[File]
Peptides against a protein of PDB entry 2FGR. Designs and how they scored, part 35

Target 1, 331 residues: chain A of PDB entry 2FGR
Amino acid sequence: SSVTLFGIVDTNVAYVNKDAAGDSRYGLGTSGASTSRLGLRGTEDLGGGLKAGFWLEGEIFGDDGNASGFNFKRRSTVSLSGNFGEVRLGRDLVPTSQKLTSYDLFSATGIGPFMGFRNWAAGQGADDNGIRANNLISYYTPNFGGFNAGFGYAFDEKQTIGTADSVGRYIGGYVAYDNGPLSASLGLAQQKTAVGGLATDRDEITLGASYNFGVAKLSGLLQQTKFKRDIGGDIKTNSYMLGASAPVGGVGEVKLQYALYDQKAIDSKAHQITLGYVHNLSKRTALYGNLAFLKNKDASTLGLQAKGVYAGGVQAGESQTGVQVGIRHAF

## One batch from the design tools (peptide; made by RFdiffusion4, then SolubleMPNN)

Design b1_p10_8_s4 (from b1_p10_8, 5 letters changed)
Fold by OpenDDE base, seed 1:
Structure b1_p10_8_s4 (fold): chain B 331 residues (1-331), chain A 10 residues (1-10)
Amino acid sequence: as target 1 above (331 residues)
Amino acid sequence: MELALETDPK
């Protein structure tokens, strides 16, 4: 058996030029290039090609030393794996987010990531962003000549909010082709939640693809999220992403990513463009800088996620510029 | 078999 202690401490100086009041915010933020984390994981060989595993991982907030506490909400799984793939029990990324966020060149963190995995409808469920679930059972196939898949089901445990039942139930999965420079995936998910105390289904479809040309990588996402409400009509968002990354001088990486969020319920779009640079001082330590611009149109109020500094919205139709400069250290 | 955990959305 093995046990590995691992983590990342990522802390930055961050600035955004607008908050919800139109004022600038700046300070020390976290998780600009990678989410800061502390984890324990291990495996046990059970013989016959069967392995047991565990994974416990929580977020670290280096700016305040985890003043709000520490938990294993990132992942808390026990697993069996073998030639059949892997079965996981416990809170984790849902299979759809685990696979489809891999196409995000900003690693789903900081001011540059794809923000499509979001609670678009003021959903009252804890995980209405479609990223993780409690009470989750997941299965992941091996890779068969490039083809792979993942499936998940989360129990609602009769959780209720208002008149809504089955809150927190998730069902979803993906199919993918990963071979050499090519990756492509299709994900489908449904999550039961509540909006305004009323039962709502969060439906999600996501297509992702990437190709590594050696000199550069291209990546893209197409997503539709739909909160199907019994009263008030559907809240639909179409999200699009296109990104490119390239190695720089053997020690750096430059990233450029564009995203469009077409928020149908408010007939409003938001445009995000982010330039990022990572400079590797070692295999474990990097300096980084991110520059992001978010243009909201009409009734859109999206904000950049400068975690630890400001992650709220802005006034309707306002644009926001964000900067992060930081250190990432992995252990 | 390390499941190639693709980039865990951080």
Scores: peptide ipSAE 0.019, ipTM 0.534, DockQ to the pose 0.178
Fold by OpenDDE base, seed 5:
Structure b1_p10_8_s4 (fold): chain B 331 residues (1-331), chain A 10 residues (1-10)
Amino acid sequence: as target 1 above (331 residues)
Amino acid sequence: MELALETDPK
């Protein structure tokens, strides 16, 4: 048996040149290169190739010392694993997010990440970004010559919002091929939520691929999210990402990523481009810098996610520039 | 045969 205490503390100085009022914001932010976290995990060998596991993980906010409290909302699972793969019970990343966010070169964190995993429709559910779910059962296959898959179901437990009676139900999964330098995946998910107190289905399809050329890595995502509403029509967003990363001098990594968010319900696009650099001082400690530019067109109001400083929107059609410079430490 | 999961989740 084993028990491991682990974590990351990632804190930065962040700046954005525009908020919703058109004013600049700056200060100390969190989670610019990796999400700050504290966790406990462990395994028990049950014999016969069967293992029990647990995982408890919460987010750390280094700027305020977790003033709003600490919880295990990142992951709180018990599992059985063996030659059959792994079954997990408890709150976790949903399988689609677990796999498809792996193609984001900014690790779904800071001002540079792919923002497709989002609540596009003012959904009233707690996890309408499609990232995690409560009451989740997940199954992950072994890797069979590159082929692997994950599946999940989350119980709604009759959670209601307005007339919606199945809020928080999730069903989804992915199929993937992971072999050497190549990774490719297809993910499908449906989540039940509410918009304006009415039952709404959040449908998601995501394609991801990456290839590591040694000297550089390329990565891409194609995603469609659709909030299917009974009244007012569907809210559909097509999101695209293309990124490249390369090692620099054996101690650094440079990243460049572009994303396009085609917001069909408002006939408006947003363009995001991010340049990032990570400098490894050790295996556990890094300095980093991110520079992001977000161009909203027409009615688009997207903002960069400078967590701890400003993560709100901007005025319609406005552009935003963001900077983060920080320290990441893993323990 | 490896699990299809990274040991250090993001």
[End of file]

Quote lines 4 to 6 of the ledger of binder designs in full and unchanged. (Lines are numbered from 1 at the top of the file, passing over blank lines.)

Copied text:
## One batch from the design tools (peptide; made by RFdiffusion4, then SolubleMPNN)

Design b1_p10_8_s4 (from b1_p10_8, 5 letters changed)
Fold by OpenDDE base, seed 1: